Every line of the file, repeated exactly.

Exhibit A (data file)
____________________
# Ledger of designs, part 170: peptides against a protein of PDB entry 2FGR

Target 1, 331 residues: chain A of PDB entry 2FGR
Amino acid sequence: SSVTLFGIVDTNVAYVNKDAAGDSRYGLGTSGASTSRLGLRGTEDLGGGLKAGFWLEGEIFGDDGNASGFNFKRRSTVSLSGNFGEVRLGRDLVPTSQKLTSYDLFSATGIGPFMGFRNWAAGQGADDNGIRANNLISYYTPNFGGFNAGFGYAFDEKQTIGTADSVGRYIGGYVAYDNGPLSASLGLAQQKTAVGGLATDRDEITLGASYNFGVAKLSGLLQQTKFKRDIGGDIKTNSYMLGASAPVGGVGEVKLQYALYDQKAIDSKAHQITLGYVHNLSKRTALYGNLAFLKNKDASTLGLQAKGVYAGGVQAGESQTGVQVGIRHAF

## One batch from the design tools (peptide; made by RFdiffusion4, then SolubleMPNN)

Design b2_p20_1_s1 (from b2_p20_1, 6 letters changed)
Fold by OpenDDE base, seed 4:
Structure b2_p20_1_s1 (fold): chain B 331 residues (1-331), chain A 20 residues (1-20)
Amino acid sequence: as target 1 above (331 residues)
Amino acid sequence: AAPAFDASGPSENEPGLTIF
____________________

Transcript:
# Ledger of designs, part 170: peptides against a protein of PDB entry 2FGR

Target 1, 331 residues: chain A of PDB entry 2FGR
Amino acid sequence: SSVTLFGIVDTNVAYVNKDAAGDSRYGLGTSGASTSRLGLRGTEDLGGGLKAGFWLEGEIFGDDGNASGFNFKRRSTVSLSGNFGEVRLGRDLVPTSQKLTSYDLFSATGIGPFMGFRNWAAGQGADDNGIRANNLISYYTPNFGGFNAGFGYAFDEKQTIGTADSVGRYIGGYVAYDNGPLSASLGLAQQKTAVGGLATDRDEITLGASYNFGVAKLSGLLQQTKFKRDIGGDIKTNSYMLGASAPVGGVGEVKLQYALYDQKAIDSKAHQITLGYVHNLSKRTALYGNLAFLKNKDASTLGLQAKGVYAGGVQAGESQTGVQVGIRHAF

## One batch from the design tools (peptide; made by RFdiffusion4, then SolubleMPNN)

Design b2_p20_1_s1 (from b2_p20_1, 6 letters changed)
Fold by OpenDDE base, seed 4:
Structure b2_p20_1_s1 (fold): chain B 331 residues (1-331), chain A 20 residues (1-20)
Amino acid sequence: as target 1 above (331 residues)
Amino acid sequence: AAPAFDASGPSENEPGLTIF